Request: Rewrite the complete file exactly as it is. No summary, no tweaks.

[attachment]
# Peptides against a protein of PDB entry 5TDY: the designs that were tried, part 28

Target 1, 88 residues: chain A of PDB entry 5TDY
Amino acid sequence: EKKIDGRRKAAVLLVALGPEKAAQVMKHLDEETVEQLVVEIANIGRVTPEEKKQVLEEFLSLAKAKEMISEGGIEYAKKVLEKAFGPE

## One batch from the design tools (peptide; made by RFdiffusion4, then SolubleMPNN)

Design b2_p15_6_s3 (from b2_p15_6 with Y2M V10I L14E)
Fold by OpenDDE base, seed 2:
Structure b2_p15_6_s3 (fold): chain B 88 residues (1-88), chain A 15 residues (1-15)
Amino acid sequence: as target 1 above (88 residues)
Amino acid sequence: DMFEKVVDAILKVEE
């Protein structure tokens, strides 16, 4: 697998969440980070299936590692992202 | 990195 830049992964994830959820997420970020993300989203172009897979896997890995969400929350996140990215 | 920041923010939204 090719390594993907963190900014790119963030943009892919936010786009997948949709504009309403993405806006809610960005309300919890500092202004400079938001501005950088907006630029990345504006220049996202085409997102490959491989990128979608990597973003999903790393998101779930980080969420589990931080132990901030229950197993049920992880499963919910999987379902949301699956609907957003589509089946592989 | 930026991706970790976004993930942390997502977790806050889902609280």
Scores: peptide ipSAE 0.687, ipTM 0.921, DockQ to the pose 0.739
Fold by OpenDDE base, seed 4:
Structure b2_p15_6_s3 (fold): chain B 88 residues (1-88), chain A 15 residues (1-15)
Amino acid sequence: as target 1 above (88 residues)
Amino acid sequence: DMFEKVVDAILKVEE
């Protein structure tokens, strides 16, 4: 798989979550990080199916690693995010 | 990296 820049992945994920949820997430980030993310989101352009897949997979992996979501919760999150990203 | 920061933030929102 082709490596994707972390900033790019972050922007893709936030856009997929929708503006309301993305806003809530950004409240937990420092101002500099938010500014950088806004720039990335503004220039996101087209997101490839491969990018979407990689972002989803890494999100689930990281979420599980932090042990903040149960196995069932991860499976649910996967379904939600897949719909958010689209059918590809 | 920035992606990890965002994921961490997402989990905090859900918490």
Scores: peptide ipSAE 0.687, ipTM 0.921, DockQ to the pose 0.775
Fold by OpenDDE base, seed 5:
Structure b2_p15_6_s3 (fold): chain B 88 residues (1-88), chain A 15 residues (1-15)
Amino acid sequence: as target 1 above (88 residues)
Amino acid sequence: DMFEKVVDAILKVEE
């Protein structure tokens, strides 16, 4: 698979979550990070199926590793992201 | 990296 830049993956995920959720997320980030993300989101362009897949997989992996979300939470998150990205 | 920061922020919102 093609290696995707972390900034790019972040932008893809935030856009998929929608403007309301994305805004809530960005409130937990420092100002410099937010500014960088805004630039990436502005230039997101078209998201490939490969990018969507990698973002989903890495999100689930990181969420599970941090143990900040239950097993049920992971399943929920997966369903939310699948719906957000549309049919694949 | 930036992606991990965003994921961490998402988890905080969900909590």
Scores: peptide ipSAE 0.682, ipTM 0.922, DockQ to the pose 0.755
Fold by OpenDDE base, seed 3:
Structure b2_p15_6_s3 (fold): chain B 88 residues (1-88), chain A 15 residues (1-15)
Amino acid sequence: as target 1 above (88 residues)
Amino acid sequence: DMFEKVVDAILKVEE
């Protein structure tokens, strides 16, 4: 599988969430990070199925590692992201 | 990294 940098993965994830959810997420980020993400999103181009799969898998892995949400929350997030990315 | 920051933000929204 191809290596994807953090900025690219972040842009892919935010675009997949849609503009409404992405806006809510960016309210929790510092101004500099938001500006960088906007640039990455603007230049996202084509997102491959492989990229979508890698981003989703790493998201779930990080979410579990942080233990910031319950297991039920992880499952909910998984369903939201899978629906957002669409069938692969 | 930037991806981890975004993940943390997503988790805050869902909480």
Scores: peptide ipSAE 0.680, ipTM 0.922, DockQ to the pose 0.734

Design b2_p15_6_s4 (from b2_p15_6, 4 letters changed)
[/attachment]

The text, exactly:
# Peptides against a protein of PDB entry 5TDY: the designs that were tried, part 28

Target 1, 88 residues: chain A of PDB entry 5TDY
Amino acid sequence: EKKIDGRRKAAVLLVALGPEKAAQVMKHLDEETVEQLVVEIANIGRVTPEEKKQVLEEFLSLAKAKEMISEGGIEYAKKVLEKAFGPE

## One batch from the design tools (peptide; made by RFdiffusion4, then SolubleMPNN)

Design b2_p15_6_s3 (from b2_p15_6 with Y2M V10I L14E)
Fold by OpenDDE base, seed 2:
Structure b2_p15_6_s3 (fold): chain B 88 residues (1-88), chain A 15 residues (1-15)
Amino acid sequence: as target 1 above (88 residues)
Amino acid sequence: DMFEKVVDAILKVEE
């Protein structure tokens, strides 16, 4: 697998969440980070299936590692992202 | 990195 830049992964994830959820997420970020993300989203172009897979896997890995969400929350996140990215 | 920041923010939204 090719390594993907963190900014790119963030943009892919936010786009997948949709504009309403993405806006809610960005309300919890500092202004400079938001501005950088907006630029990345504006220049996202085409997102490959491989990128979608990597973003999903790393998101779930980080969420589990931080132990901030229950197993049920992880499963919910999987379902949301699956609907957003589509089946592989 | 930026991706970790976004993930942390997502977790806050889902609280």
Scores: peptide ipSAE 0.687, ipTM 0.921, DockQ to the pose 0.739
Fold by OpenDDE base, seed 4:
Structure b2_p15_6_s3 (fold): chain B 88 residues (1-88), chain A 15 residues (1-15)
Amino acid sequence: as target 1 above (88 residues)
Amino acid sequence: DMFEKVVDAILKVEE
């Protein structure tokens, strides 16, 4: 798989979550990080199916690693995010 | 990296 820049992945994920949820997430980030993310989101352009897949997979992996979501919760999150990203 | 920061933030929102 082709490596994707972390900033790019972050922007893709936030856009997929929708503006309301993305806003809530950004409240937990420092101002500099938010500014950088806004720039990335503004220039996101087209997101490839491969990018979407990689972002989803890494999100689930990281979420599980932090042990903040149960196995069932991860499976649910996967379904939600897949719909958010689209059918590809 | 920035992606990890965002994921961490997402989990905090859900918490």
Scores: peptide ipSAE 0.687, ipTM 0.921, DockQ to the pose 0.775
Fold by OpenDDE base, seed 5:
Structure b2_p15_6_s3 (fold): chain B 88 residues (1-88), chain A 15 residues (1-15)
Amino acid sequence: as target 1 above (88 residues)
Amino acid sequence: DMFEKVVDAILKVEE
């Protein structure tokens, strides 16, 4: 698979979550990070199926590793992201 | 990296 830049993956995920959720997320980030993300989101362009897949997989992996979300939470998150990205 | 920061922020919102 093609290696995707972390900034790019972040932008893809935030856009998929929608403007309301994305805004809530960005409130937990420092100002410099937010500014960088805004630039990436502005230039997101078209998201490939490969990018969507990698973002989903890495999100689930990181969420599970941090143990900040239950097993049920992971399943929920997966369903939310699948719906957000549309049919694949 | 930036992606991990965003994921961490998402988890905080969900909590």
Scores: peptide ipSAE 0.682, ipTM 0.922, DockQ to the pose 0.755
Fold by OpenDDE base, seed 3:
Structure b2_p15_6_s3 (fold): chain B 88 residues (1-88), chain A 15 residues (1-15)
Amino acid sequence: as target 1 above (88 residues)
Amino acid sequence: DMFEKVVDAILKVEE
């Protein structure tokens, strides 16, 4: 599988969430990070199925590692992201 | 990294 940098993965994830959810997420980020993400999103181009799969898998892995949400929350997030990315 | 920051933000929204 191809290596994807953090900025690219972040842009892919935010675009997949849609503009409404992405806006809510960016309210929790510092101004500099938001500006960088906007640039990455603007230049996202084509997102491959492989990229979508890698981003989703790493998201779930990080979410579990942080233990910031319950297991039920992880499952909910998984369903939201899978629906957002669409069938692969 | 930037991806981890975004993940943390997503988790805050869902909480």
Scores: peptide ipSAE 0.680, ipTM 0.922, DockQ to the pose 0.734

Design b2_p15_6_s4 (from b2_p15_6, 4 letters changed)